Poldark filming locationsMuch of the filming of the popular Poldark series took place against Cornwall’s stunning backdrop, with many scenes featuring the dramatic Cornish coastline, Bodmin Moor and other spectacular locations
The series is based on Winston Graham’s famous Poldark novels, which were set in 18th Century Cornwall. Following the story of Ross Poldark after his return to England from the American War of Independence, we journey with him through his emotional return to a fiancé who is no longer his and watch as he struggles to regain his family’s fortune.
As we eagerly anticipate the arrival of the next instalment of the Poldark series, why not find out more about the filming locations used in our stunning county of Cornwall.
Poldark’s home Nampara plays centre stage in many of the scenes throughout the Poldark series. The location used for this was St Breward on Bodmin Moor
St Breward stands as one of the highest points in Cornwall at 700ft above sea level and boasts a long history that goes back centuries. Offering a ruggedly beautiful landscape, the area has been designated as an Area of Outstanding Natural Beauty, as well as a Site of Special Scientific Interest.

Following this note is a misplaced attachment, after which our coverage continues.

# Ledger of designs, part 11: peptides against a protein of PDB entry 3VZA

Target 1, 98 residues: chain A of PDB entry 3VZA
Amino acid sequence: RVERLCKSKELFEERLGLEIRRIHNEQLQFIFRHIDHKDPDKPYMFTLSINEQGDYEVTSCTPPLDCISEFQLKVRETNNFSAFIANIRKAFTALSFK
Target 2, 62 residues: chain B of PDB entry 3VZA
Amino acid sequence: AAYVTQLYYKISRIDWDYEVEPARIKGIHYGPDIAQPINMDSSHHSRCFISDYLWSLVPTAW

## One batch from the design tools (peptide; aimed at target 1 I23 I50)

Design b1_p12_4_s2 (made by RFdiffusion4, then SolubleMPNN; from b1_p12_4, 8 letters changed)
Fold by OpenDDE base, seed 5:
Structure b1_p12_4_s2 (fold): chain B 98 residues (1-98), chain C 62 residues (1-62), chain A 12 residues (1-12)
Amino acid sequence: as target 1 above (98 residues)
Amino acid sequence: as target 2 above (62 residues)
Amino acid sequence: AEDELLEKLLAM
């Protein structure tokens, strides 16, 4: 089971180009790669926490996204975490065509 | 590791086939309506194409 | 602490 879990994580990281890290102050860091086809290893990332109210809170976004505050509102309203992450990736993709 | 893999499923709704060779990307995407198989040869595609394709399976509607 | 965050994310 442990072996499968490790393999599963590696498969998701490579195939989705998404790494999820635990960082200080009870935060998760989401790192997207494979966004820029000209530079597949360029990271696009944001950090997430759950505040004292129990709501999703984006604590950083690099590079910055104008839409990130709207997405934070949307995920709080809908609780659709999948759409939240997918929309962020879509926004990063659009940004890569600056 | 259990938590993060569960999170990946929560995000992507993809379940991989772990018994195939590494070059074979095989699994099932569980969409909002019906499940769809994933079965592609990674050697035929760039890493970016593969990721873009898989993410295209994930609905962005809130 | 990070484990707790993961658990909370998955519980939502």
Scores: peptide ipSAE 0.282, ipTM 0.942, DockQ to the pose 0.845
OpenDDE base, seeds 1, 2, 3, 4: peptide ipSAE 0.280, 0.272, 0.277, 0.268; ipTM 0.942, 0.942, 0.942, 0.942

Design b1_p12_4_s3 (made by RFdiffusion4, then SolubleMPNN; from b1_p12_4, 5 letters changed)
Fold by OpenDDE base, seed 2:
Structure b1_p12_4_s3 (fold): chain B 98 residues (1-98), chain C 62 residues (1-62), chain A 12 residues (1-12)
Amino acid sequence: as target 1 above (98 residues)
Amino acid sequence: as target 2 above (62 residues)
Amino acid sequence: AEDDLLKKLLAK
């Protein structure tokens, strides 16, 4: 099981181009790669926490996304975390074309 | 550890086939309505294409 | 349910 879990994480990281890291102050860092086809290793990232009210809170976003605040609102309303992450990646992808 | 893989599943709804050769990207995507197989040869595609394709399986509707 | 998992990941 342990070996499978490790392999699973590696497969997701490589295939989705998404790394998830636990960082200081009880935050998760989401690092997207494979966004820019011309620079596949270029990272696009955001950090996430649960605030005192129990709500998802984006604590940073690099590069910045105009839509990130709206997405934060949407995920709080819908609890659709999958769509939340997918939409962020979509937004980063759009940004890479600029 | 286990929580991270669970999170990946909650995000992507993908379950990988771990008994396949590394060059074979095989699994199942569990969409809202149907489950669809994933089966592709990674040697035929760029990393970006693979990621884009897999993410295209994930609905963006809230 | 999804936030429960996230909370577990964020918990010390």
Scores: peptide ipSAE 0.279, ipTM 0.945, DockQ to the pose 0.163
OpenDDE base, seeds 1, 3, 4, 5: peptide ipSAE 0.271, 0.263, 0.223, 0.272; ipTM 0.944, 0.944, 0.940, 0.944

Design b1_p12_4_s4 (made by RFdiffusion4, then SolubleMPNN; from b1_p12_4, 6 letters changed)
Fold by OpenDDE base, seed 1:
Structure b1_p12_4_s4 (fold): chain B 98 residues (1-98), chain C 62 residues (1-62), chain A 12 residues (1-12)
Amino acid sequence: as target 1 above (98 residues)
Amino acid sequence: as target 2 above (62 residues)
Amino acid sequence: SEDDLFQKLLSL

Much of Nampara Valley was filmed at St Agnes Head, whilst Nampara Cove was shot at the wide sandy beach of Porthcothan
Both locations remain, for the most part, undeveloped and therefore offered the perfect backdrops for the Poldark scenes shot here. As a Cornish landmark, St Agnes Head still has iconic mine buildings standing as poignant reminders of our mining past.
Tressiders Rolling Mill is really Levant Mine in West Cornwall and Wheal Leisure, the mine owned by the Poldark family, is in reality Wheal Owles
In an event that could just as easily be imagined within the Poldark novels themselves, tragedy struck at Wheal Owles in 1893 when the mine became flooded, trapping 19 men and 1 boy – the mine has remained closed since that time. When visiting, take a look at the plaque recalling their names on the wall of the engine house.
Poldark’s Truro has changed substantially since the 18th Century so the charming Grade II listed harbour of Charlestown stood in as the more authentic eighteenth century setting
Had you visited the port during the 1800s you would have found a bustling harbour with ships coming and going as well as many boatbuilding and rope making businesses. Today, Charlestown’s appearance remains virtually unchanged, offering a real chance to step back in history.
Scenes of smuggling
Smuggling and wrecking are part and parcel of Cornwall’s past and are therefore a strong storyline in Poldark